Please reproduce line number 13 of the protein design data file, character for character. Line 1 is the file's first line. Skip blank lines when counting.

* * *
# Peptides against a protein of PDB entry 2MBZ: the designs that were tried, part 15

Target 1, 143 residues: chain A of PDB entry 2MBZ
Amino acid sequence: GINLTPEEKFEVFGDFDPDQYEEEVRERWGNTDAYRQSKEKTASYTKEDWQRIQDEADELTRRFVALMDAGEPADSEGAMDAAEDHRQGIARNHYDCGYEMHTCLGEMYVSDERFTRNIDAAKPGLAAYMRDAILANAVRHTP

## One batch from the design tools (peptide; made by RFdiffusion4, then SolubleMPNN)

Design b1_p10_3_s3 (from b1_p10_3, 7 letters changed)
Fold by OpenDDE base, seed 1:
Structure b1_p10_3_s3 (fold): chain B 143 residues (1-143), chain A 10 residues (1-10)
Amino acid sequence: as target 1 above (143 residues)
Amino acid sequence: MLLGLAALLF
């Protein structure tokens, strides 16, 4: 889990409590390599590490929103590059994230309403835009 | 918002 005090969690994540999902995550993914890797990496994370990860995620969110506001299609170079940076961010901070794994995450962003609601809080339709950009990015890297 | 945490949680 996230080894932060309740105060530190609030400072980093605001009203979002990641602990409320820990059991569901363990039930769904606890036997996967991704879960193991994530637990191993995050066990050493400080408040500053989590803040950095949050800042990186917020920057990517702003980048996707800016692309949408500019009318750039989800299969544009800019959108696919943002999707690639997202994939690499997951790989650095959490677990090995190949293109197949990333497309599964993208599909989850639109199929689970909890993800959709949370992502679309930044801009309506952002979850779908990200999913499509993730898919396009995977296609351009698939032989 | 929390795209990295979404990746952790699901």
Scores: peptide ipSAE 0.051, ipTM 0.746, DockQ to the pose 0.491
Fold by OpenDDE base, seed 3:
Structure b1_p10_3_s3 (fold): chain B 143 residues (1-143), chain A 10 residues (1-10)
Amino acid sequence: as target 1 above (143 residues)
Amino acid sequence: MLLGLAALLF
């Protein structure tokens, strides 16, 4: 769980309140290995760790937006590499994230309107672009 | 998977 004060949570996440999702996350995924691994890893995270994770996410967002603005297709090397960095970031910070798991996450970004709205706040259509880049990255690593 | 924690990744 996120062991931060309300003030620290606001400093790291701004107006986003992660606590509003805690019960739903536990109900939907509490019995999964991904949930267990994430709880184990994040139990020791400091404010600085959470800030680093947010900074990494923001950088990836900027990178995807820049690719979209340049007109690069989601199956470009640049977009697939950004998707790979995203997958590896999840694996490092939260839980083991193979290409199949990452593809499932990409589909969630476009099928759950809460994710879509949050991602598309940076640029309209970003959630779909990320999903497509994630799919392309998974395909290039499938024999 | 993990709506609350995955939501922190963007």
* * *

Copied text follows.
Structure b1_p10_3_s3 (fold): chain B 143 residues (1-143), chain A 10 residues (1-10)